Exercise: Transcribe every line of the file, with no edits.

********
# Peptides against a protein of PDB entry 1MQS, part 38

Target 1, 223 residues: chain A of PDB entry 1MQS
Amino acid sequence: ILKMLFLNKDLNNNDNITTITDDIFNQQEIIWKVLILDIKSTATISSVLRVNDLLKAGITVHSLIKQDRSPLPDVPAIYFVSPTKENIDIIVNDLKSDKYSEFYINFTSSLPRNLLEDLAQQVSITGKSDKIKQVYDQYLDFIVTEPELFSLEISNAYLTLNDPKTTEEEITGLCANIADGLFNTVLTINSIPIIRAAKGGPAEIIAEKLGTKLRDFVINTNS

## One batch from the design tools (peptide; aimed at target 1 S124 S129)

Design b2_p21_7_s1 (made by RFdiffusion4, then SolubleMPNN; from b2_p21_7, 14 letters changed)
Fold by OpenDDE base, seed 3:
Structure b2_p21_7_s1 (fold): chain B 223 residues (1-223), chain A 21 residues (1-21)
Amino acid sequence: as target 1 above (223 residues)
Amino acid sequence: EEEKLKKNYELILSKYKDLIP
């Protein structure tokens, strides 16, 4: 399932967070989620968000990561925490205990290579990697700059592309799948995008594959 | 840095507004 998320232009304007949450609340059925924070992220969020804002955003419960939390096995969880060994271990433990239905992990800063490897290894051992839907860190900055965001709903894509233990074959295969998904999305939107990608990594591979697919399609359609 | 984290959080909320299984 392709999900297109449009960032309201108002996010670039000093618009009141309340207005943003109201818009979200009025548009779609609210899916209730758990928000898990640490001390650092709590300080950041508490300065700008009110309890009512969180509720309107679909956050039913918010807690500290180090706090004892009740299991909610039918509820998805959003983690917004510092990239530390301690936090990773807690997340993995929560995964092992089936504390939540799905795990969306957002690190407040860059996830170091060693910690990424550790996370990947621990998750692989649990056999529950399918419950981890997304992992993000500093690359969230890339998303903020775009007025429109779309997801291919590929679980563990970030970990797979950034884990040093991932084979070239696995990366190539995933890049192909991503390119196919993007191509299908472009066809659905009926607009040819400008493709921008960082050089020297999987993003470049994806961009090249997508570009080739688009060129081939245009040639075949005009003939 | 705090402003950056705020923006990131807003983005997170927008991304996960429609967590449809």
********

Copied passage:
# Peptides against a protein of PDB entry 1MQS, part 38

Target 1, 223 residues: chain A of PDB entry 1MQS
Amino acid sequence: ILKMLFLNKDLNNNDNITTITDDIFNQQEIIWKVLILDIKSTATISSVLRVNDLLKAGITVHSLIKQDRSPLPDVPAIYFVSPTKENIDIIVNDLKSDKYSEFYINFTSSLPRNLLEDLAQQVSITGKSDKIKQVYDQYLDFIVTEPELFSLEISNAYLTLNDPKTTEEEITGLCANIADGLFNTVLTINSIPIIRAAKGGPAEIIAEKLGTKLRDFVINTNS

## One batch from the design tools (peptide; aimed at target 1 S124 S129)

Design b2_p21_7_s1 (made by RFdiffusion4, then SolubleMPNN; from b2_p21_7, 14 letters changed)
Fold by OpenDDE base, seed 3:
Structure b2_p21_7_s1 (fold): chain B 223 residues (1-223), chain A 21 residues (1-21)
Amino acid sequence: as target 1 above (223 residues)
Amino acid sequence: EEEKLKKNYELILSKYKDLIP
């Protein structure tokens, strides 16, 4: 399932967070989620968000990561925490205990290579990697700059592309799948995008594959 | 840095507004 998320232009304007949450609340059925924070992220969020804002955003419960939390096995969880060994271990433990239905992990800063490897290894051992839907860190900055965001709903894509233990074959295969998904999305939107990608990594591979697919399609359609 | 984290959080909320299984 392709999900297109449009960032309201108002996010670039000093618009009141309340207005943003109201818009979200009025548009779609609210899916209730758990928000898990640490001390650092709590300080950041508490300065700008009110309890009512969180509720309107679909956050039913918010807690500290180090706090004892009740299991909610039918509820998805959003983690917004510092990239530390301690936090990773807690997340993995929560995964092992089936504390939540799905795990969306957002690190407040860059996830170091060693910690990424550790996370990947621990998750692989649990056999529950399918419950981890997304992992993000500093690359969230890339998303903020775009007025429109779309997801291919590929679980563990970030970990797979950034884990040093991932084979070239696995990366190539995933890049192909991503390119196919993007191509299908472009066809659905009926607009040819400008493709921008960082050089020297999987993003470049994806961009090249997508570009080739688009060129081939245009040639075949005009003939 | 705090402003950056705020923006990131807003983005997170927008991304996960429609967590449809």